Brussels/London/Singapore — Demand for clean, responsibly-sourced metal for use in electric vehicle batteries and smartphones has spawned a new market for technology companies: offering blockchain services to traders to track metals’ provenance, particularly for cobalt.
One data management company, DLT Labs, says it hopes to see as much as 10% of the market for cobalt shift to use of blockchain within 24 months, in processes that could involve sealed bagging, electronic tagging, weighing, recording and GPS tracking of batches of cobalt at all transactional stages.
International pressure is there because currently around two-thirds of the world’s cobalt supplies come from the Democratic Republic of Congo, where non-governmental organizations such as Amnesty International have reported that mining conditions are poor and some small-scale mines use child labor.
Efforts to mine cobalt elsewhere may be hampered by high arsenic levels in some deposits: indeed analysts forecast output from the DRC, where mineral quality seems assured, could rise to around 75% of global production by 2021 as producers, including Glencore, ramp up new production.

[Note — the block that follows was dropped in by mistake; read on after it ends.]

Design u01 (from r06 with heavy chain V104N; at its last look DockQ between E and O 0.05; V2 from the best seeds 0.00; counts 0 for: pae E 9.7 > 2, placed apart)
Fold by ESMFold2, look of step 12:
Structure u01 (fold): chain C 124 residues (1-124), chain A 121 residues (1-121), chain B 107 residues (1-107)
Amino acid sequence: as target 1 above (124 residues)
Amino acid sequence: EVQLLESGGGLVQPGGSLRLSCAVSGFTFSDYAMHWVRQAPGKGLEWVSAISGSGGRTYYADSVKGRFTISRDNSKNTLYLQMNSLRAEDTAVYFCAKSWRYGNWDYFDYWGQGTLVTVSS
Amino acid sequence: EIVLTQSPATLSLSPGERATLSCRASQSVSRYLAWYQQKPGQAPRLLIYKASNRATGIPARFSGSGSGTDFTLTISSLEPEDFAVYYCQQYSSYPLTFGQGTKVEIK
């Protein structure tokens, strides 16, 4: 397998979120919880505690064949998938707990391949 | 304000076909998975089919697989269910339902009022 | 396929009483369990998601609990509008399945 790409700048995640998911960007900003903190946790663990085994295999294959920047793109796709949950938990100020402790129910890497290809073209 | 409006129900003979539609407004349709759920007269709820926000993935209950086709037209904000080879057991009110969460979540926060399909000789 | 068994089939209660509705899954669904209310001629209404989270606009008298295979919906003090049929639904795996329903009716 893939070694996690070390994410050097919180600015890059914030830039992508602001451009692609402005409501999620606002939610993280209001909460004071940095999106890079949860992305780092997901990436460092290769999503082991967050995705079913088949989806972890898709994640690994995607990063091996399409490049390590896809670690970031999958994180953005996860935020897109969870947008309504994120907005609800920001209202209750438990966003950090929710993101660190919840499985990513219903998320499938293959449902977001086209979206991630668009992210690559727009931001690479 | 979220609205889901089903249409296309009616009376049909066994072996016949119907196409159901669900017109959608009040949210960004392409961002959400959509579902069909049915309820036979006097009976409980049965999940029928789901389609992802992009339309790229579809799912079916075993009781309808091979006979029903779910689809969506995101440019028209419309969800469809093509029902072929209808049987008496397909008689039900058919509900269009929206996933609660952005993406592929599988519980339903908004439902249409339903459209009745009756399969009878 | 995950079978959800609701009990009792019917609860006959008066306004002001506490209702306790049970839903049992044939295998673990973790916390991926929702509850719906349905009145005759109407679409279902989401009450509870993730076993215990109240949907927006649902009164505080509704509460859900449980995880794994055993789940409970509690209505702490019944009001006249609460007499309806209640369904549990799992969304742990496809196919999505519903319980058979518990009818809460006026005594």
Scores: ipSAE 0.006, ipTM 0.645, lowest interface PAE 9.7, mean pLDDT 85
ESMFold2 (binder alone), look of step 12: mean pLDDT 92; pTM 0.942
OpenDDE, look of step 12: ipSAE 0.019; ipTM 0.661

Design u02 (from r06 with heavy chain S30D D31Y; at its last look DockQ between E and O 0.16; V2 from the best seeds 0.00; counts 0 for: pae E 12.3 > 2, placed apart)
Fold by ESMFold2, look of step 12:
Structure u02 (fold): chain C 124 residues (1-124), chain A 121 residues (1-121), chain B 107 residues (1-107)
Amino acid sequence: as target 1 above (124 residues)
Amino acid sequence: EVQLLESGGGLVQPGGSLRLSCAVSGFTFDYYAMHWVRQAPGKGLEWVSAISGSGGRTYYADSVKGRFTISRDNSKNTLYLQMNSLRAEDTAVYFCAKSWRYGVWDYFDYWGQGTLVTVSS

The metals sector is taking the issue seriously, given the expected high demand for electric vehicle batteries from customers concerned about being perceived as both sustainable and ethical.
Cobalt is still a key component in such batteries, although battery developers are working on ways to reduce how much is needed and eventually to avoid it entirely.
Cobalt prices have leapt in part due to growing concerns around its origin: prices for the minor metal jumped 129% on the London Metal Exchange last year, and have pushed even higher in the first half of this year before sinking back.
The LME’s response to the growing concern has been to introduce new guidance from early 2019 to ensure only responsibly sourced metals can be traded on its platform. This will include implementing new rules to ensure that all of its listed brands comply with a selected standard and certification regime where appropriate.